photos by James Carrillo
As people move back downtown, and as more office and factory buildings become superfluous, it is a logical fit to convert them to residential or live-work. For his thesis at Cranbrook, Andrew Kline looked at the issue of how one could do this with a minimum of disturbance. He "created an interior living unit that facilitates the functions of a home in an existing space with little or no renovation."- The Interior Living Unit.
the unit is composed of 9 pieces, sized to fit through standard doorways and be combined in the space within. The unit centralizes the program requirements of a home allowing the space around the unit to be used for other uses, such as workspace. The unit folds (closed) and unfolds (open) to reveal different functions when needed: a wardrobe, bed, kitchen, and bathroom.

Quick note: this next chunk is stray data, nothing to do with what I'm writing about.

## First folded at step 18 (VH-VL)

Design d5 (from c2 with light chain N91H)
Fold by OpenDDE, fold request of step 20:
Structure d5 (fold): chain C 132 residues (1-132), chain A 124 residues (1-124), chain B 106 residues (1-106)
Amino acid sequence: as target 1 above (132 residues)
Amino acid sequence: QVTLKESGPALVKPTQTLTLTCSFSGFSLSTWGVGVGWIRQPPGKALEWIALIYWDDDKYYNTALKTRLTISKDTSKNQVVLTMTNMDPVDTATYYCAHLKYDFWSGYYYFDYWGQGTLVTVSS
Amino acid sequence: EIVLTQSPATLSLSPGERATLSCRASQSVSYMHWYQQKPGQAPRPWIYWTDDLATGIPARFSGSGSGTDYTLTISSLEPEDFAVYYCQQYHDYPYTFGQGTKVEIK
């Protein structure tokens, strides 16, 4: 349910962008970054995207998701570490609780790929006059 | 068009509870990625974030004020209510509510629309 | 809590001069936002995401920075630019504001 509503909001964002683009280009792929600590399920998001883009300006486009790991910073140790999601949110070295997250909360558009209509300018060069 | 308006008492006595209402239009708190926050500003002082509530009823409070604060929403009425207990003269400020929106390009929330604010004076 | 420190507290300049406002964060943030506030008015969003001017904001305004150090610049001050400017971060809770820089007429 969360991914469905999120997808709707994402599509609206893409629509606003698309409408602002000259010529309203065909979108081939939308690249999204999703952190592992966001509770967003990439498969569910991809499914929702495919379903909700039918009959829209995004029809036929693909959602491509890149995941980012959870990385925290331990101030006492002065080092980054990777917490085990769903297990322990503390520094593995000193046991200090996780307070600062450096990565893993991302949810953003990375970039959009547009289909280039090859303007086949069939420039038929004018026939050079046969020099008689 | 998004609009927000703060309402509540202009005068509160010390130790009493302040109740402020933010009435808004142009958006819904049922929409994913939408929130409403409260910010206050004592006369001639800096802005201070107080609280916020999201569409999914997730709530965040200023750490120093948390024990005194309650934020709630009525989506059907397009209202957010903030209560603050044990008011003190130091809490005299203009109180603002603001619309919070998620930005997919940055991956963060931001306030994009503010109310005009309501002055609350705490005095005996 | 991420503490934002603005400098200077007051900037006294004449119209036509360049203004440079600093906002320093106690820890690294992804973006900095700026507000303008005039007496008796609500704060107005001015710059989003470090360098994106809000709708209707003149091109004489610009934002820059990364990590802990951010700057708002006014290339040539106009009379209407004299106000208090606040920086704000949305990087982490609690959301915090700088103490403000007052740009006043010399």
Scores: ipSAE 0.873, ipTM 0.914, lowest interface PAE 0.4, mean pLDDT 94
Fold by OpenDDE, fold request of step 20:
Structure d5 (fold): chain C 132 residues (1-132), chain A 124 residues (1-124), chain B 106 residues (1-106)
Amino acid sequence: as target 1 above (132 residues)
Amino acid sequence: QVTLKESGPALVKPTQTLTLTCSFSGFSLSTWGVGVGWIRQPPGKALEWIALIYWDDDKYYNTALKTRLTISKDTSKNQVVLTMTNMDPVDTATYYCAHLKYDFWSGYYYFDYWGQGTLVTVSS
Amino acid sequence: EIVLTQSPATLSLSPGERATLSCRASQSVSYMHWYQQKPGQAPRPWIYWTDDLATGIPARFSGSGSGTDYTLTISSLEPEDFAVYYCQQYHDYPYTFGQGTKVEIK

When the unit is folded (closed) the private program requirements of a home are removed and the surrounding space or workspace can be utilized for public uses. For example: a yoga instructor could live in the same space he or she teaches in. These units, utilized in vacant buildings, can build communities in hollow urban areas.
Many years ago Toronto architect Paul Reuber did a renovation of a loft where he built pods like this in the middle of the open spaces; he put the beds on top instead of the Murphy style shown here. It worked well and could be an option.
Of course, hookups will be needed to water, power and waste, so you can't just move in anywhere. But it is a tremendous way of minimizing the intervention required to make space habitable, a sort of trailer home for the urban interior. More at Andrew Kline's Interior Living Unit, found on Dezeen.